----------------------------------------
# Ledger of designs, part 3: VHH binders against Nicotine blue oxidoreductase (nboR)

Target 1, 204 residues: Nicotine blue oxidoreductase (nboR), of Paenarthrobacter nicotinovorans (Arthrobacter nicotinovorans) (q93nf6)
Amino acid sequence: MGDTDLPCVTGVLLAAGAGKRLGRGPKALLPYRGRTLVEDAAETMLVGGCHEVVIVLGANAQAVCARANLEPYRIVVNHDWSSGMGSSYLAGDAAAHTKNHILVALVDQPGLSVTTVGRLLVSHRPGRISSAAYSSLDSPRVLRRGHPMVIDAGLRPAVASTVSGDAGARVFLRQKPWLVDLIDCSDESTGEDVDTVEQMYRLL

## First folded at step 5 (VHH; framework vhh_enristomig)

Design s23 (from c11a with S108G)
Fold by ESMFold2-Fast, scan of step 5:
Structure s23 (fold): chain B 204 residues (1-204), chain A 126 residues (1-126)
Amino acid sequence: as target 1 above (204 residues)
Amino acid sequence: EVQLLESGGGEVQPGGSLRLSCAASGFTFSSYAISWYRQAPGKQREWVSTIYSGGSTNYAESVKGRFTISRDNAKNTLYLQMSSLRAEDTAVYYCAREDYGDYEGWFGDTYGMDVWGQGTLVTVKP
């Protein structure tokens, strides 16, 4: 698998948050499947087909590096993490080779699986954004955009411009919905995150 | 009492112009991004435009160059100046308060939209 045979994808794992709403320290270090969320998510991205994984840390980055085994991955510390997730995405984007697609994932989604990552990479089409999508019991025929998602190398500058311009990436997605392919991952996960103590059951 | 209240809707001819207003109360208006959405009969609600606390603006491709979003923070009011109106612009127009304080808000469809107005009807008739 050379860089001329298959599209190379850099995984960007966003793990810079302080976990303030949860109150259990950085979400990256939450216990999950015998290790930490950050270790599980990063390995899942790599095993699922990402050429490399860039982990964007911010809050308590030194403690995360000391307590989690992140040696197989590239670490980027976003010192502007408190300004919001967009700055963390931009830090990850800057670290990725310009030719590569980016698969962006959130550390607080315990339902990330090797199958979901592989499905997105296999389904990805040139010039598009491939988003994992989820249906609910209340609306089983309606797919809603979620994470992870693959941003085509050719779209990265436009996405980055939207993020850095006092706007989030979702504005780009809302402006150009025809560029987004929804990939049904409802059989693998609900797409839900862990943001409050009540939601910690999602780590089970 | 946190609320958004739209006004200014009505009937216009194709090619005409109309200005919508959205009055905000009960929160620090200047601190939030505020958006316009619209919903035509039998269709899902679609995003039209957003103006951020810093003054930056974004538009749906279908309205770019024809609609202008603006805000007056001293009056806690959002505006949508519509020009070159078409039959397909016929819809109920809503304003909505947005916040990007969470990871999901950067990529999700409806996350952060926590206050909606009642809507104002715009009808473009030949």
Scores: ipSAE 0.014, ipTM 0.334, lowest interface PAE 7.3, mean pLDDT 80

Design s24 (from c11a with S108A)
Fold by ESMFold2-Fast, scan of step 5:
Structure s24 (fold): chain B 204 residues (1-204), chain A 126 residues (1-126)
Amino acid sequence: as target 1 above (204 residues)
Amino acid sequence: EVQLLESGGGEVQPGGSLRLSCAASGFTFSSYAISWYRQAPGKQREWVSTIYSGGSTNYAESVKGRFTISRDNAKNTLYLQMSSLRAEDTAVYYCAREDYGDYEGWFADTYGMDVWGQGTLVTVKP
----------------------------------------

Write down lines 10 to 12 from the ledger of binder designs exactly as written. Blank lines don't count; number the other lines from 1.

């Protein structure tokens, strides 16, 4: 698998948050499947087909590096993490080779699986954004955009411009919905995150 | 009492112009991004435009160059100046308060939209 045979994808794992709403320290270090969320998510991205994984840390980055085994991955510390997730995405984007697609994932989604990552990479089409999508019991025929998602190398500058311009990436997605392919991952996960103590059951 | 209240809707001819207003109360208006959405009969609600606390603006491709979003923070009011109106612009127009304080808000469809107005009807008739 050379860089001329298959599209190379850099995984960007966003793990810079302080976990303030949860109150259990950085979400990256939450216990999950015998290790930490950050270790599980990063390995899942790599095993699922990402050429490399860039982990964007911010809050308590030194403690995360000391307590989690992140040696197989590239670490980027976003010192502007408190300004919001967009700055963390931009830090990850800057670290990725310009030719590569980016698969962006959130550390607080315990339902990330090797199958979901592989499905997105296999389904990805040139010039598009491939988003994992989820249906609910209340609306089983309606797919809603979620994470992870693959941003085509050719779209990265436009996405980055939207993020850095006092706007989030979702504005780009809302402006150009025809560029987004929804990939049904409802059989693998609900797409839900862990943001409050009540939601910690999602780590089970 | 946190609320958004739209006004200014009505009937216009194709090619005409109309200005919508959205009055905000009960929160620090200047601190939030505020958006316009619209919903035509039998269709899902679609995003039209957003103006951020810093003054930056974004538009749906279908309205770019024809609609202008603006805000007056001293009056806690959002505006949508519509020009070159078409039959397909016929819809109920809503304003909505947005916040990007969470990871999901950067990529999700409806996350952060926590206050909606009642809507104002715009009808473009030949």
Scores: ipSAE 0.014, ipTM 0.334, lowest interface PAE 7.3, mean pLDDT 80

Design s24 (from c11a with S108A)